La ville de Brusselle. [Amsterdam : Jean Neaulme, 1757]. (detail)

There is plenty to see and do in Brussels. To get an overall idea of places to visit, as well as accommodation and entertainment possibilities, please take a look here.

First-time visitors could start with a city tour, for example with the Hop on Hop Off red buses.

Our Top Tips

With so many attractions on offer, it’s difficult to know where to start. If you’re in need of a little inspiration, we’re happy to share some of our own personal recommendations.

The absolute must is the Grand-Place, which has been named the most beautiful square in the world (Victor Hugo) and is on the UNESCO World Heritage List. Dominated by the 97-metre belfry of the Town Hall, it boasts a remarkable series of seventeenth century façades.

The Grand-Place

Close to the Grand-Place (just follow the crowd) is another must: the tiny, insolent, Manneken Pis fountain.

View of the statue of Manneken Pis, Brussels. Photo: Myrabella / Wikimedia Commons / CC BY-SA 3.0
The statue of Manneken Pis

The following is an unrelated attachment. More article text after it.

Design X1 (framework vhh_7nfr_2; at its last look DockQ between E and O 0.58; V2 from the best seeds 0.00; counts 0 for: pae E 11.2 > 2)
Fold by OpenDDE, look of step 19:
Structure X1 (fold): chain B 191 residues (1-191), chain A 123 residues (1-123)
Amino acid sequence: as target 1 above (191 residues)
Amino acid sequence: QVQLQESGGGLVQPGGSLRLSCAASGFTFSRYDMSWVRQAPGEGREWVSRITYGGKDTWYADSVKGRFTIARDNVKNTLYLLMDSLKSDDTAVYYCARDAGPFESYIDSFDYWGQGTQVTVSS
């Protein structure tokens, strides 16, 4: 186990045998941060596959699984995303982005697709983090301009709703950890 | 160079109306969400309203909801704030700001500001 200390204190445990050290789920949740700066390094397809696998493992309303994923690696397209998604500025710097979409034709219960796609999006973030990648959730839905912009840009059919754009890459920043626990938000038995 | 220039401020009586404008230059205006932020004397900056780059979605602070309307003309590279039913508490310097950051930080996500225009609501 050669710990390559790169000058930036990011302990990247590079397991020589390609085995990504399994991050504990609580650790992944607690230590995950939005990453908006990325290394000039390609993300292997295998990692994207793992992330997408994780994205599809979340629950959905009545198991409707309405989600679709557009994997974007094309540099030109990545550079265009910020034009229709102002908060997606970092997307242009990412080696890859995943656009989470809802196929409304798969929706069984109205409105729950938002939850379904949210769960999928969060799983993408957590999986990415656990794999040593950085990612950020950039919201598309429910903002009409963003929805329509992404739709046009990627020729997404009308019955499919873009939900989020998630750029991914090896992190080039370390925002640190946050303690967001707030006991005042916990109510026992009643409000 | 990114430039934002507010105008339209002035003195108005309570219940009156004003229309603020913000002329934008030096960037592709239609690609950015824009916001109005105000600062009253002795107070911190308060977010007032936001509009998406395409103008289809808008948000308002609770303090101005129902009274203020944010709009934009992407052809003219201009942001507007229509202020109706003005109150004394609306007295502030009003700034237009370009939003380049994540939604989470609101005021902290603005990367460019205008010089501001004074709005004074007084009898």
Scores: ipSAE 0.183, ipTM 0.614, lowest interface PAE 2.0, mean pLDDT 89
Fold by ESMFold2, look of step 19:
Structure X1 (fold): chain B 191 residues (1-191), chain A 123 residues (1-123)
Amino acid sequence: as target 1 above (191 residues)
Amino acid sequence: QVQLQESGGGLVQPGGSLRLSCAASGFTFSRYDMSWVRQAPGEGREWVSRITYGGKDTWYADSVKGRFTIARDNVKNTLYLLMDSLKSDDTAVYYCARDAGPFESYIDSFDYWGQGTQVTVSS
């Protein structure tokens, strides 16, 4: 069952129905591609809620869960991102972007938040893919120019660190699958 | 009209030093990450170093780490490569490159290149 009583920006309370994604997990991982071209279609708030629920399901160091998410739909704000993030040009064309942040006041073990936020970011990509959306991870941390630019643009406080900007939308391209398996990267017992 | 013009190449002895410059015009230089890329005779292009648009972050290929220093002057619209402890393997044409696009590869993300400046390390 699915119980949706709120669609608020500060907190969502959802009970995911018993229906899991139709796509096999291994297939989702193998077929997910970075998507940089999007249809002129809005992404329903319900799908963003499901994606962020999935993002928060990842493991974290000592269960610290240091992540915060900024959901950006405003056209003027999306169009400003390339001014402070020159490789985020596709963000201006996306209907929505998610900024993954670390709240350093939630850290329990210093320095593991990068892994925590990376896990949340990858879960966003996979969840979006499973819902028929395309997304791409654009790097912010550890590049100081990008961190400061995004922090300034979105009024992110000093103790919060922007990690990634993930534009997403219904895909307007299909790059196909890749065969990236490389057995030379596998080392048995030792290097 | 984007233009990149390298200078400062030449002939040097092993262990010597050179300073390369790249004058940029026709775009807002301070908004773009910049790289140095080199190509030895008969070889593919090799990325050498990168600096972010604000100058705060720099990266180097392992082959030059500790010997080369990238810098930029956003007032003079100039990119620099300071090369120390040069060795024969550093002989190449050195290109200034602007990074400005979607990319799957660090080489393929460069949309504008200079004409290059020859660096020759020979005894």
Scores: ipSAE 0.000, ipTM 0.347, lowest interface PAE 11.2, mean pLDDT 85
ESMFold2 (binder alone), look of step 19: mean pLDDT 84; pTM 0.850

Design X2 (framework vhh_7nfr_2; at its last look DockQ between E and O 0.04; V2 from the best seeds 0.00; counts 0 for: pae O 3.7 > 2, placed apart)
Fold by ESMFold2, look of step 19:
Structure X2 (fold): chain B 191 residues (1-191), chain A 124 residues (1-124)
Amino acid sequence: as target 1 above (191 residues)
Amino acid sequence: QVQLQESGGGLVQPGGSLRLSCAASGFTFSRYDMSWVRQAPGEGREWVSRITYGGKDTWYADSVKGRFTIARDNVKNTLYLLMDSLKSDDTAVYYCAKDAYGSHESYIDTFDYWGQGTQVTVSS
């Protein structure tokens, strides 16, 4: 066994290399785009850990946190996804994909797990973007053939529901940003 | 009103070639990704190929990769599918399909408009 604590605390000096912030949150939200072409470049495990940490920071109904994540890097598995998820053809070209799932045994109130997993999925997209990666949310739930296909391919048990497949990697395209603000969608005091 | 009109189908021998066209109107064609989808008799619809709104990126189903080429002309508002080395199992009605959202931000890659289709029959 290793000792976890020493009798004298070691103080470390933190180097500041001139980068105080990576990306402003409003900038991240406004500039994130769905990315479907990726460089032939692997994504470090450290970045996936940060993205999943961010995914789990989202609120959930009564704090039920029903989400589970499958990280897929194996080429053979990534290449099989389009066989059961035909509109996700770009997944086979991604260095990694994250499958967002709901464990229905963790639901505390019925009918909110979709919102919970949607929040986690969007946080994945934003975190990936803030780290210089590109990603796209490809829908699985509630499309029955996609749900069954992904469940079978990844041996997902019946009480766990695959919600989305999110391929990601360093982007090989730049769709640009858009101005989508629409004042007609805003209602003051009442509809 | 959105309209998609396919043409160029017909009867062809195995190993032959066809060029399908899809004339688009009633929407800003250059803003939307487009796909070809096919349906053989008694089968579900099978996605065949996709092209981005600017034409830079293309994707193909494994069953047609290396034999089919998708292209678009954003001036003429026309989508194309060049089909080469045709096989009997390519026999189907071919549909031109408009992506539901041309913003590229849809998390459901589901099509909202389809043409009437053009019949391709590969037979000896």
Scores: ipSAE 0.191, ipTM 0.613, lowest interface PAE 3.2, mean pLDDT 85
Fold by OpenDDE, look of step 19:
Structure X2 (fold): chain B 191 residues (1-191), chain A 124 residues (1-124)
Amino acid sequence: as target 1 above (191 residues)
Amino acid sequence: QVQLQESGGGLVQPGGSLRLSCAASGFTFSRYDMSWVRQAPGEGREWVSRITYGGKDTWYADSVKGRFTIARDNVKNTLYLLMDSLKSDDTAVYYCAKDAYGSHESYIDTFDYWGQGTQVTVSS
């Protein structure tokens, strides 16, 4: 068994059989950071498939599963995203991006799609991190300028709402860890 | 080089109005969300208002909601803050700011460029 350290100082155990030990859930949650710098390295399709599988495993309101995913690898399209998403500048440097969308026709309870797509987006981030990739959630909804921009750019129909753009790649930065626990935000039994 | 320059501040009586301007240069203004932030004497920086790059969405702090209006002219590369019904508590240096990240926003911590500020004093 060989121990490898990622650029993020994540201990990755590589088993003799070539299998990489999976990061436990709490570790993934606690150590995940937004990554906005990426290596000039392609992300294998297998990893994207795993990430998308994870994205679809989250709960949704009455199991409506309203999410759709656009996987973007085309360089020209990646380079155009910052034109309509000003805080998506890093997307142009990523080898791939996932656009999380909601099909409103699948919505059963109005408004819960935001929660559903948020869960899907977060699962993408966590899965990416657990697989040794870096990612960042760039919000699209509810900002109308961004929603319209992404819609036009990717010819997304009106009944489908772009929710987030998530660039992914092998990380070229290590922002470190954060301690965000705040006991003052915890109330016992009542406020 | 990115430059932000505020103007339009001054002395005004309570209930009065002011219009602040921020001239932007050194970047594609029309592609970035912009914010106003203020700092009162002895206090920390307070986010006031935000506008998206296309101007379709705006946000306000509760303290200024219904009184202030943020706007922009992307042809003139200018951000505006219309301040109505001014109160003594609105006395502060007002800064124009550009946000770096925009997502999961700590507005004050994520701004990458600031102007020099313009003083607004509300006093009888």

The Royal Library of Belgium (KBR) is located on the Mont des Arts, the former palace of the Dukes of Brabant which was home to, among others, to Emperor Charles V (1500-1559). The palace burned down in 1731, but some remnants of that era can still be seen: for example the Nassau chapel which has been incorporated into the Library and is now part of the KBR museum circuit, the Coudenberg archaelogical site with its sixteenth century cobblestoned streets and the old structures of the former palace underneath Place Royale and the foundations for today’s royal district.

In the immediate vicinity of the KBR there is a series of remarkable museums which should appeal to art and history lovers: the Old Masters Museum, the MuséeModernMuseum, the Magritte museum, focusing on the Belgian surrealist artist, the Musical Instruments Museum (MIM) with an extraordinary view over Brussels from the restaurant on the top floor, the BELvue museum, in a narrow street next to the Royal Palace of Brussels, devoted to Belgian history.

Another remarkable ensemble of arts and history museums is located in the Cinquantenaire Park, outside the central district; a short visit is planned within the framework of the Symposium, but it is easy to spend a whole day visiting the 140 rooms of Art & History Museum or the Royal Military Museum with the nearby Brussels Air Museum and Autoworld, the car museum.

Post-Symposium excursion

A proposal for a three-day tour of Belgium (Antwerp, Bruges, Ghent, Ypres WWI battle field) is being prepared by our travel agency Preference.